The school day formally began with a full assembly out on the street, singing waiata and songs (including ‘Here Comes The Sun’!). Keren had done a phenomenal job of encouraging the teachers to get creative and treat the street as learning and playing space all day long. There was art on the fence; fish-friendly stencils around the drains (designed by the art classes at Pasadena Intermediate), and visits from Auckland Zoo for environmental education, and the local library came along for storytime.

Scooting past art on the fence.

Above all, the school day was about sheer freedom and play. The children interacted with the materials on hand in fascinating ways. Placekit was constantly being moved into new configurations to create playgrounds and imaginary structures. Elastics and skipping ropes not just in the usual way, but also to define spaces and blocks to create rooms and games. The dominos became domino trails, structures for ball games, houses and beds for teddy bears. Street trees made the play space vertical as well as horizontal.

Next level street party!

When parents and neighbours reappeared at the end of the school day, the creativity became intergenerational. Young and old played street games, hopscotch, stilts, quoits, teaching each other new rules. Cycling Without Age’s older chauffeurs gave bike rides to groups of giggling children. Multi-generational picnics took place on the artificial turf, and the grass berms became a front-row seat for a wild rumpus. It was rad.

Picnicking on the berms and street turf.

8. If you build it…

… they will come. We had encouraged people to leave the car at home and show up on foot, on bikes, on scooters, by bus. And they did! It was refreshing confirmation of the hunch that sometimes, all it takes is the invitation to do things differently. Having highly visible and secure bike parking at both ends of the street probably helped, too.

9. Debrief while it’s fresh

Thanks to the Innovating Streets team at NZTA and the experts from Mackie Research, we had an online survey all ready to go after the event, which we sent to the community at large, street residents, and our volunteers. We’re still working through the answers, but some key themes, aside from an enthusiastic “let’s do it again!”: people loved arriving at the event under their own steam, and didn’t find it hard to leave the car at home. The food trucks were popular as a no-prep dinner option, but equally people would have enjoyed an old-fashioned sausage sizzle.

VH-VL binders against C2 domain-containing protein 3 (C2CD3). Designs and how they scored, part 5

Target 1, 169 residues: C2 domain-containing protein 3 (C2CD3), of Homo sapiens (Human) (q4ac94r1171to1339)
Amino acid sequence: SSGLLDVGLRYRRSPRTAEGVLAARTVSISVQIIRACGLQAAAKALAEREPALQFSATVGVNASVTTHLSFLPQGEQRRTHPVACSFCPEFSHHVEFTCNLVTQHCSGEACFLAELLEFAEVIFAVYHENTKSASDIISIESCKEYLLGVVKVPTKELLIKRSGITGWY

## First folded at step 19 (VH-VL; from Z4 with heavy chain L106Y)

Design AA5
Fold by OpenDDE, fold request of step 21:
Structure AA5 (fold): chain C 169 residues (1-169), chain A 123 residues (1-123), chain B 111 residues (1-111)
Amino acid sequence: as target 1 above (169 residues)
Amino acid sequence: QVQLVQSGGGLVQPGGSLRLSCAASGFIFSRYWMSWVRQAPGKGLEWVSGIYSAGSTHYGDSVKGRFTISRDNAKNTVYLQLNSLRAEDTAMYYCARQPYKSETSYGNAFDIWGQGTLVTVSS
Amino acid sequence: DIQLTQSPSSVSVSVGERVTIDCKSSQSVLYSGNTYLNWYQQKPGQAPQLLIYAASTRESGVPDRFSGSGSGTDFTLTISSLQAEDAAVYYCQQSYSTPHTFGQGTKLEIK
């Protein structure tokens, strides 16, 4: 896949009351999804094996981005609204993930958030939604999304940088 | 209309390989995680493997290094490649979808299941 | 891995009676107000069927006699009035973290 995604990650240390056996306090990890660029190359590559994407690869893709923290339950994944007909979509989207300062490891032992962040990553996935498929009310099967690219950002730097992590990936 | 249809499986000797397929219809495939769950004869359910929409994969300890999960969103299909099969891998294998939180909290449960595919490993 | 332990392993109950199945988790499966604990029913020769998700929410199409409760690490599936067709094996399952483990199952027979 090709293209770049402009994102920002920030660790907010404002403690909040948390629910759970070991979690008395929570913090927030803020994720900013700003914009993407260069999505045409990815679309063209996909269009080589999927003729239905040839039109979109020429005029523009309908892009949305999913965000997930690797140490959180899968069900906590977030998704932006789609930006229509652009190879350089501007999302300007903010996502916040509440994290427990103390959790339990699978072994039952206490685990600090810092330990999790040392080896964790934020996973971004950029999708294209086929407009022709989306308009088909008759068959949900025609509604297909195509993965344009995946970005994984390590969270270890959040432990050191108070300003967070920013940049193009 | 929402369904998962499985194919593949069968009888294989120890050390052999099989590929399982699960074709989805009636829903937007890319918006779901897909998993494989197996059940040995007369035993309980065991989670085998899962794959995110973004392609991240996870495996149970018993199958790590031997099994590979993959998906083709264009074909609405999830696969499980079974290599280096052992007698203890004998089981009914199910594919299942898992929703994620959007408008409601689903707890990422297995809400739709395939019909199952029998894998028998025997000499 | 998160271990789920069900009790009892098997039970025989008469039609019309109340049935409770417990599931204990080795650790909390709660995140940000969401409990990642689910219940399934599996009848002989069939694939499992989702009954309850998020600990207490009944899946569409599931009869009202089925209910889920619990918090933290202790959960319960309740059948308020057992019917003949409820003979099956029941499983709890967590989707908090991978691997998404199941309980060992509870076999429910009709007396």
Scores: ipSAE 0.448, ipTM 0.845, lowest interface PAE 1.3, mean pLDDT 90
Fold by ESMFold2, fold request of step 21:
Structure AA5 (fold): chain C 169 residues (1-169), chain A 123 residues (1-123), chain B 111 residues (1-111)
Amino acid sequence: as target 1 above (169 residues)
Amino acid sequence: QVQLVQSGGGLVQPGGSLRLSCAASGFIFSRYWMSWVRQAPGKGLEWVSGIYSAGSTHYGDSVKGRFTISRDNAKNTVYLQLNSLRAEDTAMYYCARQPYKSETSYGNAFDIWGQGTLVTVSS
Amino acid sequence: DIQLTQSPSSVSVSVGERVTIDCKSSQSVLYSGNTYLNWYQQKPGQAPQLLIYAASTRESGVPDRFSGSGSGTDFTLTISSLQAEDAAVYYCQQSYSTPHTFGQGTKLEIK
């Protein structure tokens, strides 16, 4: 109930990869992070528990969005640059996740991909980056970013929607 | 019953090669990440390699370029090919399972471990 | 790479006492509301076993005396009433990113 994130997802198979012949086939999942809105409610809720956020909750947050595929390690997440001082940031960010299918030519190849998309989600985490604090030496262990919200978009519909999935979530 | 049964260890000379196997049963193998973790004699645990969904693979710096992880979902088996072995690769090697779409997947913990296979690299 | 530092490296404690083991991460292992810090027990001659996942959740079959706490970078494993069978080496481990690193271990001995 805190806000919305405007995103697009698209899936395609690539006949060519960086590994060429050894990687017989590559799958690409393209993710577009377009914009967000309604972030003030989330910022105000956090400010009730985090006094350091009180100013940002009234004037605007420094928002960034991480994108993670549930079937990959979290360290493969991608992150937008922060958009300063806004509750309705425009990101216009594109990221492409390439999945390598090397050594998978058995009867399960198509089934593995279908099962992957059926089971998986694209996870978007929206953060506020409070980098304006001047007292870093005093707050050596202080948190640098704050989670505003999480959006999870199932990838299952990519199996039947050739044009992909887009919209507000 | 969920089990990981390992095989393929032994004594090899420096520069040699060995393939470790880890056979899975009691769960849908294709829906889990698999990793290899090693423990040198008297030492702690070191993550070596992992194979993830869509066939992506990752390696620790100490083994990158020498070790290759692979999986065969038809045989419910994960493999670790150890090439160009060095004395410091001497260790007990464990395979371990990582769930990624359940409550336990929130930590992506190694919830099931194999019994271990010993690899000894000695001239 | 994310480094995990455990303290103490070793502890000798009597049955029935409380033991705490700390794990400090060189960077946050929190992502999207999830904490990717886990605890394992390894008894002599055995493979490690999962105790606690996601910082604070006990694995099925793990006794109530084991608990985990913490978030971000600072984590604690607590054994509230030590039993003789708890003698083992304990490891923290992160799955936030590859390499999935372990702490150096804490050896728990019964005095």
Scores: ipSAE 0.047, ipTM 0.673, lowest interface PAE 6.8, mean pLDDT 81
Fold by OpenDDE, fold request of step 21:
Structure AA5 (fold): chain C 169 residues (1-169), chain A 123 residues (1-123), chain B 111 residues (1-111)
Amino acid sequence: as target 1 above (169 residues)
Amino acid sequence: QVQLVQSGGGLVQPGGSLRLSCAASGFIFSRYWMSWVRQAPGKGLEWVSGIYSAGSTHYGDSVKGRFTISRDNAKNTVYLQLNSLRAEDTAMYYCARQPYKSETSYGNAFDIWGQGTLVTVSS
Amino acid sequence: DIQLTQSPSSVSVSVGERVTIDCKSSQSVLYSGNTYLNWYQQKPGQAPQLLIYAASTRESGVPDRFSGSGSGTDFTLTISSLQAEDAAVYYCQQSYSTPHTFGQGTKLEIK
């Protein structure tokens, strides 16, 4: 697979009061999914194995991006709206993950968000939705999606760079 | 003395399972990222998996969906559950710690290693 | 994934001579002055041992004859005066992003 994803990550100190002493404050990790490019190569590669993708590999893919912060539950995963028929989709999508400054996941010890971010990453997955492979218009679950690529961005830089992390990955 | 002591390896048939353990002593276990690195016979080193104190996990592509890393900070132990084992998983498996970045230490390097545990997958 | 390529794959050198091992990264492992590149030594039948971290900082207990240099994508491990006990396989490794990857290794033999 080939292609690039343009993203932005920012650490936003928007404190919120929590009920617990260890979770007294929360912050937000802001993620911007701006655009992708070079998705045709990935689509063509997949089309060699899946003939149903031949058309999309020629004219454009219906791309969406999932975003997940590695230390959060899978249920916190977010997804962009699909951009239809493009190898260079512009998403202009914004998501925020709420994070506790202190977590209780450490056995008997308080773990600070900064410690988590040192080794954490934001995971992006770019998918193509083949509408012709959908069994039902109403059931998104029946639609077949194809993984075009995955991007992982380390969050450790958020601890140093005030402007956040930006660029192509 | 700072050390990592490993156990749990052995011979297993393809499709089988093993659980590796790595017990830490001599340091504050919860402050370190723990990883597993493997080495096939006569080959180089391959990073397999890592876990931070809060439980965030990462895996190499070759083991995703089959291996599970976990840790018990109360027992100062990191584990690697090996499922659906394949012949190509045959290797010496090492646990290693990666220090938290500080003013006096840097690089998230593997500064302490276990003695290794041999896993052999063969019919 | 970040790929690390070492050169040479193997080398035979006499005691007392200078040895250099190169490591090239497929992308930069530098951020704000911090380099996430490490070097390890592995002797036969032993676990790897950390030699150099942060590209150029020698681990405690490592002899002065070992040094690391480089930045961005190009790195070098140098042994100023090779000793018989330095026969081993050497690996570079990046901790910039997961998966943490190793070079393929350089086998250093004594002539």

Everyone loved the multi-generational aspect of the event, with parents, grandparents, kids and neighbours of all ages teaching each other games (hopscotch, stilts, elastics, you name it) and sharing the street. And there was support for a dedicated bike-and-scoot zone at future events – so kids could wheel around as much as they liked.

Free-range fun of all kinds. The Cycling Without Age trishaw was very popular, with a queue to ride all day.

10. Plan your next step

One of the main responses, especially from the kids on the day itself, was: ‘When are we doing this again?’ We’re also hearing hopes it’ll now be an annual event. Nothing succeeds like success, even though it was a massive effort for our small team!

Meanwhile, we’re thinking about some options, and the potential to play with the idea of play streets. Could we pull off a full-day event on a more modest scale and budget, purely with volunteers? What elements of the day could we or other schools or communities try as mini-play streets? Would a weekly traffic-free morning or afternoon be doable, with or without free coffees for parents? Or could we close the street for a few hours after school?

The perfect motto for future play streets!

Could a school run a low-key DIY play street culminating in a family picnic on, say, the first Friday of every month? Could you set up a calendar of planned street closures, and just… make it happen? What if all you needed was a few wheelie-bins or pink traffic cones at each end of the street, some notes in letterboxes a few days ahead, and some signs on poles? Could it be that simple? (The Innovating Streets for People project is the space to watch here!)

Fun making dish gardens on the berm.

And one last thing: share the love!

We took heaps of photos, which you can see here. It was also a real treat to also be visited by the KEA Kids News crew on the day, who made this lovely report (starts halfway through the video bulletin).

And we always planned to make a ‘StreetFilms’ style mini-documentary about our event, and here it is!

We’re happy to share the story, because the more of this sort of thing we see, the more we can try. In fact, it feels like the beginning of a movement. Let’s give it a push!